Probiotic bacterial strains have been shown to enhance the health of the host through a range of mechanisms including colonization, resistance against pathogens, secretion of antimicrobial compounds and modulation of the activity of the innate immune system. Lactobacillus salivarius UCC118 is a well characterized probiotic strain which survives intestinal transit and has many desirable host-interaction properties. Probiotic bacteria display a wide range of catabolic activities, which determine their competitiveness in vivo. Some lactobacilli are heterofermentative and can metabolize pentoses, using a pathway in which transketolase and transaldolase are key enzymes. L. salivarius UCC118 is capable of pentose utilization because it encodes the key enzymes on a megaplasmid. The crystal structures of the megaplasmid-encoded transketolase with and without the enzyme cofactor thiamine pyrophosphate have been determined. Comparisons with other known transketolase structures reveal a high degree of structural conservation in both the catalytic site and the overall conformation. This work extends structural knowledge of the transketolases to the industrially and commercially important Lactobacillus genus.

  16. Sensitivity of {sup 99m}Tc-pyrophosphate scintigraphy in diagnosis of acute myocardial infarction

    Energy Technology Data Exchange (ETDEWEB)

    Kim, Seong Hee; Park, Tai Que; Chae, Yoo Soon; Kim, Yang Sook [Maryknoll Hospital, Busan (Korea, Republic of)

    1991-01-15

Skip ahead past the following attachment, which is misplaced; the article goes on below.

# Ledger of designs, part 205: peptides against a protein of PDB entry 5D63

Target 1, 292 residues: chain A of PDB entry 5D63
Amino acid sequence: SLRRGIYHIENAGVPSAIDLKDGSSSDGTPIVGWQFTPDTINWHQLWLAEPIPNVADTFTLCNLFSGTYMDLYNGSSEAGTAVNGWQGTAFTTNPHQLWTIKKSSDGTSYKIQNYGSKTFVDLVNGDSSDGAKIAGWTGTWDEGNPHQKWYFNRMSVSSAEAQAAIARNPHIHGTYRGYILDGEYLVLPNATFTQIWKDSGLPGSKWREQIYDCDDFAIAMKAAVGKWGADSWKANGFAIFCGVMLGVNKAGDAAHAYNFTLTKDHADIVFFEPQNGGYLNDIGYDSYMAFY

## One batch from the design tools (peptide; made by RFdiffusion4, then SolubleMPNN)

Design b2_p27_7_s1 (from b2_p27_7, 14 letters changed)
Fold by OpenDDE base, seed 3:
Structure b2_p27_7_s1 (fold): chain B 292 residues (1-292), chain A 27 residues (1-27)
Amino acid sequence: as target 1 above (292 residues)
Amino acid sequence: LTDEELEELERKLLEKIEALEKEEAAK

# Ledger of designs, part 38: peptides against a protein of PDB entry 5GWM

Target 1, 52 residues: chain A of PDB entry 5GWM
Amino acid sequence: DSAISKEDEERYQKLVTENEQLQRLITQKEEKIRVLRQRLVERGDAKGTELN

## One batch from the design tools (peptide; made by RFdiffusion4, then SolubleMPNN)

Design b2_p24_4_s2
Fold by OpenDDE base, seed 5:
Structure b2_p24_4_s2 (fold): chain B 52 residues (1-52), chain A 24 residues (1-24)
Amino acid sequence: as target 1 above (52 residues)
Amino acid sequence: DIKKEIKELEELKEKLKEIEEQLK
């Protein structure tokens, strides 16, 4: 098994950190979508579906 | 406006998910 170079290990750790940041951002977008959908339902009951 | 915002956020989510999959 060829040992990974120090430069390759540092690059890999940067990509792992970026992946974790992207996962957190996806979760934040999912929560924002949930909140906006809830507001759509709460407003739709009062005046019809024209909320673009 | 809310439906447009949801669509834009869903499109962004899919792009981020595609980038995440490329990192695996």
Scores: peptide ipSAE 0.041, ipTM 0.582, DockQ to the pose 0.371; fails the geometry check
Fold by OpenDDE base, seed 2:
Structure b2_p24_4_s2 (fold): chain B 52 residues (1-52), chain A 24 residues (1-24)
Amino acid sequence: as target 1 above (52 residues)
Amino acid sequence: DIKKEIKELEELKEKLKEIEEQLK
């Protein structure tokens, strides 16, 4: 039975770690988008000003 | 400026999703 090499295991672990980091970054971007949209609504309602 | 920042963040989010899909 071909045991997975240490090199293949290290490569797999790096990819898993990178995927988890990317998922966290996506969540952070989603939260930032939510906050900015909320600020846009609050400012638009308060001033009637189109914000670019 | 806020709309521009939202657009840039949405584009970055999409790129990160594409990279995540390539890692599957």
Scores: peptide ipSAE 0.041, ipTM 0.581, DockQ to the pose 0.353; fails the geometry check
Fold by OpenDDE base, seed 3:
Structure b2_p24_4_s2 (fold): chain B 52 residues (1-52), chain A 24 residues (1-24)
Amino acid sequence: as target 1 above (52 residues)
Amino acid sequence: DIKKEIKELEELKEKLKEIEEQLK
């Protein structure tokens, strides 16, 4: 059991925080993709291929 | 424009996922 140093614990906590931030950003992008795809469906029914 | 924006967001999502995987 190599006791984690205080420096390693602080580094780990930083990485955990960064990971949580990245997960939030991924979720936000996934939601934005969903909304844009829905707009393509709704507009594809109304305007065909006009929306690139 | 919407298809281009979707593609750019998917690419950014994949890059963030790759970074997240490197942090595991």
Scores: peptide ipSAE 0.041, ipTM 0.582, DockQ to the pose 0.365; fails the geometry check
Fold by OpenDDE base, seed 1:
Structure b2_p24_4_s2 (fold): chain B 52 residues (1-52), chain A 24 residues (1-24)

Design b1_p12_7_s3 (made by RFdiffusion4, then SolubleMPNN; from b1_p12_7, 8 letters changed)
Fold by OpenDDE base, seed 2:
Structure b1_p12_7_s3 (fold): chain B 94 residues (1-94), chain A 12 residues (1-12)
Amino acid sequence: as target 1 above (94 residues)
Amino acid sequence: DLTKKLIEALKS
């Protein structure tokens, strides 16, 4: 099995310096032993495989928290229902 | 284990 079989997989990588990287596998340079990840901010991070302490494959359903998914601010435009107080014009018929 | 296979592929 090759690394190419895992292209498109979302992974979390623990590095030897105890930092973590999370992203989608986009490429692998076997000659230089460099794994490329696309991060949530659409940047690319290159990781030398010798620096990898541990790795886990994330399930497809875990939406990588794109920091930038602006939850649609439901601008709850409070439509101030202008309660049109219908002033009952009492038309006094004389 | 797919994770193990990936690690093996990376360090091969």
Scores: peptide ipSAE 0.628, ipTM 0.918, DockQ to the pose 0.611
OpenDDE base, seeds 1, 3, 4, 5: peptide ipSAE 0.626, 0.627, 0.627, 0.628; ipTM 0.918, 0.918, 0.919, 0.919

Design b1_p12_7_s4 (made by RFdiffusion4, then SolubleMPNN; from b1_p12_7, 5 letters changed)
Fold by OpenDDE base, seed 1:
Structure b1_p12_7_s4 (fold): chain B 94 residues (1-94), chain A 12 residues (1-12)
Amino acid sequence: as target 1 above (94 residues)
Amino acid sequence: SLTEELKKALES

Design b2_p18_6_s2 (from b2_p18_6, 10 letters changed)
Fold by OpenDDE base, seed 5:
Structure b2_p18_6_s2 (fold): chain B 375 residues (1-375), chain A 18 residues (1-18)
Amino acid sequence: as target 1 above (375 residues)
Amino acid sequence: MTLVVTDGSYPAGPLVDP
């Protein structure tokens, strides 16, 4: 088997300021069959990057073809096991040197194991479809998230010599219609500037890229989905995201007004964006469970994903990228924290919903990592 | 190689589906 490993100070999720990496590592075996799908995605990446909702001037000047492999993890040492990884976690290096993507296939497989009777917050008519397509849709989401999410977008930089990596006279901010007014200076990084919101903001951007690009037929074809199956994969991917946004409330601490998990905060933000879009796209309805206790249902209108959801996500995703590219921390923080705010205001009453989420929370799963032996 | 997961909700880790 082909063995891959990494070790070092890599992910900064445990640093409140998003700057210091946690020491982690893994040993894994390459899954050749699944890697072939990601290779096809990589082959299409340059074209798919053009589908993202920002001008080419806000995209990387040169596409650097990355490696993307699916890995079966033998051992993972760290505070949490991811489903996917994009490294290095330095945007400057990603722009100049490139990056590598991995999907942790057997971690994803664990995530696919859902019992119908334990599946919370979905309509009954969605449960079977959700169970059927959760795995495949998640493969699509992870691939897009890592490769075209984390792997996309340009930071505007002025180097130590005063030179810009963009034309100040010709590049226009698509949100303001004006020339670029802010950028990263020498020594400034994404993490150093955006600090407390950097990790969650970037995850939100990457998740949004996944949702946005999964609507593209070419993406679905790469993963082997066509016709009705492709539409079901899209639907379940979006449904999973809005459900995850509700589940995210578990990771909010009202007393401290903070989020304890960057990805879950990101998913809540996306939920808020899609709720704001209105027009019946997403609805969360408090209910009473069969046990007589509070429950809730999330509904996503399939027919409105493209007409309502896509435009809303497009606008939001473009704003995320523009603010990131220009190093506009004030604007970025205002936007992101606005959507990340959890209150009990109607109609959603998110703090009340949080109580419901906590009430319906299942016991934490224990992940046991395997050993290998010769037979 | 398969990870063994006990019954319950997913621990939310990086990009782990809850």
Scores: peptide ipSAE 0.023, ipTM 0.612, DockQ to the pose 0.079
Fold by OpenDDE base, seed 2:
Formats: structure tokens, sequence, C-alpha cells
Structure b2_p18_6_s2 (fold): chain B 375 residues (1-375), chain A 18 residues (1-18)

To assess the difference of the diagnostic sensitivity of {sup 99m}Tc-Pyrophosphate (PYP) myocardial scintigraphy in acute transmural infarction and acute subendocardial infarction, we analyzed 38 patients with a confirmed transmural infarct, 10 with a subendocardial infarct, 2 with old myocardial infarct, and 10 with other cardiovascular disease (2 unstable angina, 6 stable angina, 1 Prinzmetal angina, and 1 atrial fibrillation) according to Berman's criteria for scintigraphic assessment and then come to conclusion; When only focal myocardial uptake wa used as a criteria for positivity, the diagnostic sensitivity of {sup 99m}Tc-PYP scintigraphy in acute subendocardial myocardial infarction was only 40% (4/10) compared with 86.8% (33/38) of acute transmural myocardial infarction. There was no case that was interpreted as focal myocardial uptake in 2 old myocardial infarction and 10 other cardiovascular disease. The incidence of complication was higher in doughnut pattern of myocardial uptake 50% (3/6) than in non-doughnut focal patterns 19.4% (6/31). It is concluded that focal myocardial uptake is a sensitive indicator suggesting acute myocardial necrosis and that {sup 99m}Tc-PYP myocardial scintigraphy is a sensitive technique for diagnosing acute transmural myocardial infarction, but a insensitive method in acute subendocardial infarction, and that the doughnut pattern of myocardial uptake an provide clues to the patient's future course.